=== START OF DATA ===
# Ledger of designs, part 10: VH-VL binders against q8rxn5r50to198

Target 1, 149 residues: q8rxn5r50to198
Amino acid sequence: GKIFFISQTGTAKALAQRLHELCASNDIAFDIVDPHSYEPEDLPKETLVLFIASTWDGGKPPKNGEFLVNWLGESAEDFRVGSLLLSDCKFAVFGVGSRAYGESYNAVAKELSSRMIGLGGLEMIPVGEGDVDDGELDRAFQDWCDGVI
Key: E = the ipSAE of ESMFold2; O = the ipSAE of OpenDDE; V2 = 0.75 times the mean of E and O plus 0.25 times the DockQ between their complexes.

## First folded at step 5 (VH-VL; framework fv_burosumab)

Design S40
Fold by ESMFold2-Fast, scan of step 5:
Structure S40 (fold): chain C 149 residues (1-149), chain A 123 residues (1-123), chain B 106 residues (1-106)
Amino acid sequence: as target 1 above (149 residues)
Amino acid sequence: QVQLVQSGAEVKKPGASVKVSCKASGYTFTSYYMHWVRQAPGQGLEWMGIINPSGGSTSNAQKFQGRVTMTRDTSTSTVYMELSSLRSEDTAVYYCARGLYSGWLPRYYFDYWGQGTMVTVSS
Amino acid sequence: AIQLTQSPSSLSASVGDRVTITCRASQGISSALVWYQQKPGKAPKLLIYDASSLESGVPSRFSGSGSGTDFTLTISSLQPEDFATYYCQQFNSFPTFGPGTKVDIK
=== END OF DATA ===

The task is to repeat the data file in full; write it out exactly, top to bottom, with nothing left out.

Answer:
# Ledger of designs, part 10: VH-VL binders against q8rxn5r50to198

Target 1, 149 residues: q8rxn5r50to198
Amino acid sequence: GKIFFISQTGTAKALAQRLHELCASNDIAFDIVDPHSYEPEDLPKETLVLFIASTWDGGKPPKNGEFLVNWLGESAEDFRVGSLLLSDCKFAVFGVGSRAYGESYNAVAKELSSRMIGLGGLEMIPVGEGDVDDGELDRAFQDWCDGVI
Key: E = the ipSAE of ESMFold2; O = the ipSAE of OpenDDE; V2 = 0.75 times the mean of E and O plus 0.25 times the DockQ between their complexes.

## First folded at step 5 (VH-VL; framework fv_burosumab)

Design S40
Fold by ESMFold2-Fast, scan of step 5:
Structure S40 (fold): chain C 149 residues (1-149), chain A 123 residues (1-123), chain B 106 residues (1-106)
Amino acid sequence: as target 1 above (149 residues)
Amino acid sequence: QVQLVQSGAEVKKPGASVKVSCKASGYTFTSYYMHWVRQAPGQGLEWMGIINPSGGSTSNAQKFQGRVTMTRDTSTSTVYMELSSLRSEDTAVYYCARGLYSGWLPRYYFDYWGQGTMVTVSS
Amino acid sequence: AIQLTQSPSSLSASVGDRVTITCRASQGISSALVWYQQKPGKAPKLLIYDASSLESGVPSRFSGSGSGTDFTLTISSLQPEDFATYYCQQFNSFPTFGPGTKVDIK